FERTILIZER PRICES SHOW SIGNS OF WEAKENING
A combination of factors may be working to bring the cost of fertilizers down if indicators from last week hold true. On Friday, July 10, Potash Corp. of Saskatchewan Inc. and Mosaic Co. both experienced stock price losses in New York trading after RBC Capital Markets said OAO Silvinit probably sold potash to India for less than analysts had expected. The move resulted in stock prices dropping for Mosaic, Potash Corporation and Agrium in New York and Canada.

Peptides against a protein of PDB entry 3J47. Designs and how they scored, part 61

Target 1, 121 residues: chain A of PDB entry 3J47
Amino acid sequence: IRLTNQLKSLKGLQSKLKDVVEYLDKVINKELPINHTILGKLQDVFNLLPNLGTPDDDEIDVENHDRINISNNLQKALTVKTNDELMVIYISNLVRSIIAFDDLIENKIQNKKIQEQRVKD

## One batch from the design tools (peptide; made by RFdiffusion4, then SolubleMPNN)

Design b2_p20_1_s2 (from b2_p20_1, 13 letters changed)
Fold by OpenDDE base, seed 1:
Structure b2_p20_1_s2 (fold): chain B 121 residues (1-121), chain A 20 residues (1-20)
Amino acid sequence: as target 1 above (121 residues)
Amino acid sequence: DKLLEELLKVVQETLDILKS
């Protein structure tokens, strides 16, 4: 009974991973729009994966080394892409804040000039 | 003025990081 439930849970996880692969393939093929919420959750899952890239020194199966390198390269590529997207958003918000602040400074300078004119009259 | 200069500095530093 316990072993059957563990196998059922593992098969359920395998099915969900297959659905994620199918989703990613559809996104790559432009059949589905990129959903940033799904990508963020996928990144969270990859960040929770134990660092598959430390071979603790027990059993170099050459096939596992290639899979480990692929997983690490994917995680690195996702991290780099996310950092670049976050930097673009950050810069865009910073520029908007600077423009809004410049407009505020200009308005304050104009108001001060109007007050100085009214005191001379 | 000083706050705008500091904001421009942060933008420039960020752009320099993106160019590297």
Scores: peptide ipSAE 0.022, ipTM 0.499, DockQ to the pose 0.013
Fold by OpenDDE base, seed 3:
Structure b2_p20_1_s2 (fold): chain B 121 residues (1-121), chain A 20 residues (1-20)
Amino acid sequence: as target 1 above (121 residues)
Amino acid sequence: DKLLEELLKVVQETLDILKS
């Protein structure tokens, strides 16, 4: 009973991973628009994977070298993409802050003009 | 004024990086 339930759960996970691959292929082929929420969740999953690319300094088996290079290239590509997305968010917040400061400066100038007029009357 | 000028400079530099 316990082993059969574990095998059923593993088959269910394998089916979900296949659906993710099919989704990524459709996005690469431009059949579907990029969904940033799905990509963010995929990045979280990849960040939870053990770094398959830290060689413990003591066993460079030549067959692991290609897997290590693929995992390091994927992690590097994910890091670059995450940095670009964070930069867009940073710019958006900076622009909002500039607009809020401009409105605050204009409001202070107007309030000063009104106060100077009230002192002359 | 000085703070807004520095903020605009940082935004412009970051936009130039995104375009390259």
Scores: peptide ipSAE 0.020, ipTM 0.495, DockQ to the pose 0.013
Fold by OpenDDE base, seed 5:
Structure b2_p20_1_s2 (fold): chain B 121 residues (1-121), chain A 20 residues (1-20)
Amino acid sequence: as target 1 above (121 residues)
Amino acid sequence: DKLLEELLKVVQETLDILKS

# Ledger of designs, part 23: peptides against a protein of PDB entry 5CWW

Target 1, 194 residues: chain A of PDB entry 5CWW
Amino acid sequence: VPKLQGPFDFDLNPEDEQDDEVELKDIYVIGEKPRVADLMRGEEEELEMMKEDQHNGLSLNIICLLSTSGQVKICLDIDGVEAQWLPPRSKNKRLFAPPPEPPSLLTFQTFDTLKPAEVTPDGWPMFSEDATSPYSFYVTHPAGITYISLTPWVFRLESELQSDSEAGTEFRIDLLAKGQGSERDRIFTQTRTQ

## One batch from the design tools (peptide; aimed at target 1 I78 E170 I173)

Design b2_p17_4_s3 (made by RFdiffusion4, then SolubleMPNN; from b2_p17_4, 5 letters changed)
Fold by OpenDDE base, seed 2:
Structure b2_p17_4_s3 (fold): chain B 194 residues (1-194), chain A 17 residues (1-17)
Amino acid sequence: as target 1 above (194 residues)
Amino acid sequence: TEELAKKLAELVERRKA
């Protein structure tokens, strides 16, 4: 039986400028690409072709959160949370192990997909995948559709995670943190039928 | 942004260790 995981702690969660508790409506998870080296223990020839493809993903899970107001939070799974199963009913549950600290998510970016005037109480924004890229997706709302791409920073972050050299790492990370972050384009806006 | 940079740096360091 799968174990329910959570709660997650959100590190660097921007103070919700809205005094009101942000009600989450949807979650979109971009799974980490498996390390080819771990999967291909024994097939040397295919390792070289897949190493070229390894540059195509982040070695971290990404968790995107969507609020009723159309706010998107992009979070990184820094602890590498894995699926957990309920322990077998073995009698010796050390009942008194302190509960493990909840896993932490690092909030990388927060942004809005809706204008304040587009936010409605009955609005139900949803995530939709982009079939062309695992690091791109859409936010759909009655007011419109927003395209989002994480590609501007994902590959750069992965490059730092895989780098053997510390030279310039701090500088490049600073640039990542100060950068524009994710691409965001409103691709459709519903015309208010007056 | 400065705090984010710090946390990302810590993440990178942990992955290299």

Another indicator of possible weakening of fertilizer prices is natural gas prices closed Friday on the New York Mercantile Exchange at $3.37 per 1,000 cubic feet, a 73 percent drop from a year ago, when it was well over $12.
According to the Kansas City Star, Ken McCauley, a corn farmer near White Cloud, Kan., for the 2009 growing season locked in much of the fertilizer he needed at $760 a ton, and some farmers paid as much as $1,000 a ton. But he recently bought some for just $400 a ton and locked in prices for next year as low as $380. That means his future fertilizer costs will be $40 an acre, instead of $100.